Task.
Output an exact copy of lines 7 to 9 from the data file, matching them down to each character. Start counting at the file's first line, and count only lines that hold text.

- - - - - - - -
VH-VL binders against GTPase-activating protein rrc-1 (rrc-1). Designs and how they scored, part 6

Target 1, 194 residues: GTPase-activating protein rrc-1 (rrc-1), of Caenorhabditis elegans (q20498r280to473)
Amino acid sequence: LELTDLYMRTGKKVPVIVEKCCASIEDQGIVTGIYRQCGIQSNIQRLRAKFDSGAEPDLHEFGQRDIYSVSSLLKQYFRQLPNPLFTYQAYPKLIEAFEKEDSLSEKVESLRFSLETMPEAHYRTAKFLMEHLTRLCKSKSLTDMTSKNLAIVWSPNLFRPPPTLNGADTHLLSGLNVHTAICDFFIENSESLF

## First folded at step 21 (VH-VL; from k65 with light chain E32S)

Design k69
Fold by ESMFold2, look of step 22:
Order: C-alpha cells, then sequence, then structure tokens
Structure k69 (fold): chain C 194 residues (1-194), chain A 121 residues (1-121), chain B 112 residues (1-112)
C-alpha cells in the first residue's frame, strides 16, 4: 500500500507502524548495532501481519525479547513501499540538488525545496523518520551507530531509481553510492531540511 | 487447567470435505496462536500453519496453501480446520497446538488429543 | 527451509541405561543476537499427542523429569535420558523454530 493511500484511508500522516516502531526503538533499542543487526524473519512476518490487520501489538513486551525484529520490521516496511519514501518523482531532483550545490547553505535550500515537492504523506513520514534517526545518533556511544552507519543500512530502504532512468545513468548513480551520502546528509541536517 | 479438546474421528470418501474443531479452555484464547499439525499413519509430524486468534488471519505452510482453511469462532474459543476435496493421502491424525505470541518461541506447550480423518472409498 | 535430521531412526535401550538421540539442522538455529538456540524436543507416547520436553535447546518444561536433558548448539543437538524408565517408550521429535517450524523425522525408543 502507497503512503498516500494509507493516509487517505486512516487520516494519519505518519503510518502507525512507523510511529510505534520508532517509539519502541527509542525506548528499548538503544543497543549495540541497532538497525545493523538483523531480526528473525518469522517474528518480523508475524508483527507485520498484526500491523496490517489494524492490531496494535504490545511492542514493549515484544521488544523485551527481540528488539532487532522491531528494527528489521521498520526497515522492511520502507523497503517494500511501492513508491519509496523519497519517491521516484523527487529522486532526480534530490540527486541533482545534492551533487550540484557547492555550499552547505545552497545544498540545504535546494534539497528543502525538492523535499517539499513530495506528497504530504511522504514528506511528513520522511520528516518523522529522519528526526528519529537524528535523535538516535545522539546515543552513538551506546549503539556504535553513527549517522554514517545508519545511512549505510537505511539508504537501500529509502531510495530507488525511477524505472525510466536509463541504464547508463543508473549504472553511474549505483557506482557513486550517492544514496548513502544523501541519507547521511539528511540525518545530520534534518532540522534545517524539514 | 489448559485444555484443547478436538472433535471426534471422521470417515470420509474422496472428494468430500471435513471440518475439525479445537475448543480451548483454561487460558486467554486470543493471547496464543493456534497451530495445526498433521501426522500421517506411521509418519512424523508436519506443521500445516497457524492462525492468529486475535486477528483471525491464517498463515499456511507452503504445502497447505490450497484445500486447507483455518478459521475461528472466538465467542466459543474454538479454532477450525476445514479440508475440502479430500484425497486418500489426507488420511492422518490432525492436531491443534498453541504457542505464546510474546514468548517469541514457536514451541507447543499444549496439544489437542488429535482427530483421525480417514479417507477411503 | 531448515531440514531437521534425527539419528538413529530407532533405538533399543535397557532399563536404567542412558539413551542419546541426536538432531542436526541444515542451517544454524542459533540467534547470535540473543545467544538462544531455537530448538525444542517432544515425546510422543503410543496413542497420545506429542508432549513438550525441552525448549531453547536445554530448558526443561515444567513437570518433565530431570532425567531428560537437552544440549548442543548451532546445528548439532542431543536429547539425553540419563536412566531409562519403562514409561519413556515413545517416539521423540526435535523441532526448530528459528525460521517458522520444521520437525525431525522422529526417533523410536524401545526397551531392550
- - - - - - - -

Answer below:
Order: C-alpha cells, then sequence, then structure tokens
Structure k69 (fold): chain C 194 residues (1-194), chain A 121 residues (1-121), chain B 112 residues (1-112)
C-alpha cells in the first residue's frame, strides 16, 4: 500500500507502524548495532501481519525479547513501499540538488525545496523518520551507530531509481553510492531540511 | 487447567470435505496462536500453519496453501480446520497446538488429543 | 527451509541405561543476537499427542523429569535420558523454530 493511500484511508500522516516502531526503538533499542543487526524473519512476518490487520501489538513486551525484529520490521516496511519514501518523482531532483550545490547553505535550500515537492504523506513520514534517526545518533556511544552507519543500512530502504532512468545513468548513480551520502546528509541536517 | 479438546474421528470418501474443531479452555484464547499439525499413519509430524486468534488471519505452510482453511469462532474459543476435496493421502491424525505470541518461541506447550480423518472409498 | 535430521531412526535401550538421540539442522538455529538456540524436543507416547520436553535447546518444561536433558548448539543437538524408565517408550521429535517450524523425522525408543 502507497503512503498516500494509507493516509487517505486512516487520516494519519505518519503510518502507525512507523510511529510505534520508532517509539519502541527509542525506548528499548538503544543497543549495540541497532538497525545493523538483523531480526528473525518469522517474528518480523508475524508483527507485520498484526500491523496490517489494524492490531496494535504490545511492542514493549515484544521488544523485551527481540528488539532487532522491531528494527528489521521498520526497515522492511520502507523497503517494500511501492513508491519509496523519497519517491521516484523527487529522486532526480534530490540527486541533482545534492551533487550540484557547492555550499552547505545552497545544498540545504535546494534539497528543502525538492523535499517539499513530495506528497504530504511522504514528506511528513520522511520528516518523522529522519528526526528519529537524528535523535538516535545522539546515543552513538551506546549503539556504535553513527549517522554514517545508519545511512549505510537505511539508504537501500529509502531510495530507488525511477524505472525510466536509463541504464547508463543508473549504472553511474549505483557506482557513486550517492544514496548513502544523501541519507547521511539528511540525518545530520534534518532540522534545517524539514 | 489448559485444555484443547478436538472433535471426534471422521470417515470420509474422496472428494468430500471435513471440518475439525479445537475448543480451548483454561487460558486467554486470543493471547496464543493456534497451530495445526498433521501426522500421517506411521509418519512424523508436519506443521500445516497457524492462525492468529486475535486477528483471525491464517498463515499456511507452503504445502497447505490450497484445500486447507483455518478459521475461528472466538465467542466459543474454538479454532477450525476445514479440508475440502479430500484425497486418500489426507488420511492422518490432525492436531491443534498453541504457542505464546510474546514468548517469541514457536514451541507447543499444549496439544489437542488429535482427530483421525480417514479417507477411503 | 531448515531440514531437521534425527539419528538413529530407532533405538533399543535397557532399563536404567542412558539413551542419546541426536538432531542436526541444515542451517544454524542459533540467534547470535540473543545467544538462544531455537530448538525444542517432544515425546510422543503410543496413542497420545506429542508432549513438550525441552525448549531453547536445554530448558526443561515444567513437570518433565530431570532425567531428560537437552544440549548442543548451532546445528548439532542431543536429547539425553540419563536412566531409562519403562514409561519413556515413545517416539521423540526435535523441532526448530528459528525460521517458522520444521520437525525431525522422529526417533523410536524401545526397551531392550